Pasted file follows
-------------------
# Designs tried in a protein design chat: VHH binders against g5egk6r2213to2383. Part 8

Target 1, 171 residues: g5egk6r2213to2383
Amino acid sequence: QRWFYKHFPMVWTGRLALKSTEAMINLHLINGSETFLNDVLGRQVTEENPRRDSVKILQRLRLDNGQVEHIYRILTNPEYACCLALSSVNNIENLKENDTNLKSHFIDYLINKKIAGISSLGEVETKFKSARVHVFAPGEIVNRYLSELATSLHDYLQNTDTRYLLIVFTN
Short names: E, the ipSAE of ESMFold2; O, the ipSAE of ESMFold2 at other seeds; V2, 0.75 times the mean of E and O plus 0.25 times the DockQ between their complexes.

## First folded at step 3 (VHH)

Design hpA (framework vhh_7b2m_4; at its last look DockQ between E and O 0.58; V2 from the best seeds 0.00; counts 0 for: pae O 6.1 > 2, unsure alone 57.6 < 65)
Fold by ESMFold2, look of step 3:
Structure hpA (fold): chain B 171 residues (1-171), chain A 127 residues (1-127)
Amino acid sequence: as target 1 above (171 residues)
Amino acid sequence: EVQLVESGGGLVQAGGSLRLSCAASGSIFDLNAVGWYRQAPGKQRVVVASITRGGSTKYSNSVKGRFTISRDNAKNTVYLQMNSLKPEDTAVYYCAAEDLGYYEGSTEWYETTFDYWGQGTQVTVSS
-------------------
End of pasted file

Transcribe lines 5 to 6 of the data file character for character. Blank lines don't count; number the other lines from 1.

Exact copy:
## First folded at step 3 (VHH)

Design hpA (framework vhh_7b2m_4; at its last look DockQ between E and O 0.58; V2 from the best seeds 0.00; counts 0 for: pae O 6.1 > 2, unsure alone 57.6 < 65)